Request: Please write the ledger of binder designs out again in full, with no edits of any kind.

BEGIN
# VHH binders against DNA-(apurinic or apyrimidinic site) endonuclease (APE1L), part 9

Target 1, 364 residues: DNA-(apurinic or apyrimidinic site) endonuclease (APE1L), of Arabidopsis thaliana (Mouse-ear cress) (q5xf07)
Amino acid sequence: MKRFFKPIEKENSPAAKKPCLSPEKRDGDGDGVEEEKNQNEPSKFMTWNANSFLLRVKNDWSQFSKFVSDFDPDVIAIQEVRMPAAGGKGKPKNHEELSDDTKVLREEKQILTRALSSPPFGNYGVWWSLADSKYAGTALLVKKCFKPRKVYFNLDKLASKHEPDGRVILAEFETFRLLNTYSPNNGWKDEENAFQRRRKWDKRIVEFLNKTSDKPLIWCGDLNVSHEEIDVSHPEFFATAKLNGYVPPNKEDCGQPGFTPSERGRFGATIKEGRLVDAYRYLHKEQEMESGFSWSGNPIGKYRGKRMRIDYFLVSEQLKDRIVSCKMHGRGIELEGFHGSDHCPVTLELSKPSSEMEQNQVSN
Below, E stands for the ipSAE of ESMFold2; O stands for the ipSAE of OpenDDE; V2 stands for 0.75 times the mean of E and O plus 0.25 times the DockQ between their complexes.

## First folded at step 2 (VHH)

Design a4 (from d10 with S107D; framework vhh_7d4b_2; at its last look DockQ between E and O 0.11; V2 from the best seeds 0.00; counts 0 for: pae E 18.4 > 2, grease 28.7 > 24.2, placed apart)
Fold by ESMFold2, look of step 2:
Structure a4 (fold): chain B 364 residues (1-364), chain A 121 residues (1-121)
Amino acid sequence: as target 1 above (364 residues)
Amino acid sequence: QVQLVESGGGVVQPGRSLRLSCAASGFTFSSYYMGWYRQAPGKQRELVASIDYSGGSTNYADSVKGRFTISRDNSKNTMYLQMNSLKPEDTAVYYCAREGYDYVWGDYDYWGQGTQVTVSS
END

# VHH binders against DNA-(apurinic or apyrimidinic site) endonuclease (APE1L), part 9

Target 1, 364 residues: DNA-(apurinic or apyrimidinic site) endonuclease (APE1L), of Arabidopsis thaliana (Mouse-ear cress) (q5xf07)
Amino acid sequence: MKRFFKPIEKENSPAAKKPCLSPEKRDGDGDGVEEEKNQNEPSKFMTWNANSFLLRVKNDWSQFSKFVSDFDPDVIAIQEVRMPAAGGKGKPKNHEELSDDTKVLREEKQILTRALSSPPFGNYGVWWSLADSKYAGTALLVKKCFKPRKVYFNLDKLASKHEPDGRVILAEFETFRLLNTYSPNNGWKDEENAFQRRRKWDKRIVEFLNKTSDKPLIWCGDLNVSHEEIDVSHPEFFATAKLNGYVPPNKEDCGQPGFTPSERGRFGATIKEGRLVDAYRYLHKEQEMESGFSWSGNPIGKYRGKRMRIDYFLVSEQLKDRIVSCKMHGRGIELEGFHGSDHCPVTLELSKPSSEMEQNQVSN
Below, E stands for the ipSAE of ESMFold2; O stands for the ipSAE of OpenDDE; V2 stands for 0.75 times the mean of E and O plus 0.25 times the DockQ between their complexes.

## First folded at step 2 (VHH)

Design a4 (from d10 with S107D; framework vhh_7d4b_2; at its last look DockQ between E and O 0.11; V2 from the best seeds 0.00; counts 0 for: pae E 18.4 > 2, grease 28.7 > 24.2, placed apart)
Fold by ESMFold2, look of step 2:
Structure a4 (fold): chain B 364 residues (1-364), chain A 121 residues (1-121)
Amino acid sequence: as target 1 above (364 residues)
Amino acid sequence: QVQLVESGGGVVQPGRSLRLSCAASGFTFSSYYMGWYRQAPGKQRELVASIDYSGGSTNYADSVKGRFTISRDNSKNTMYLQMNSLKPEDTAVYYCAREGYDYVWGDYDYWGQGTQVTVSS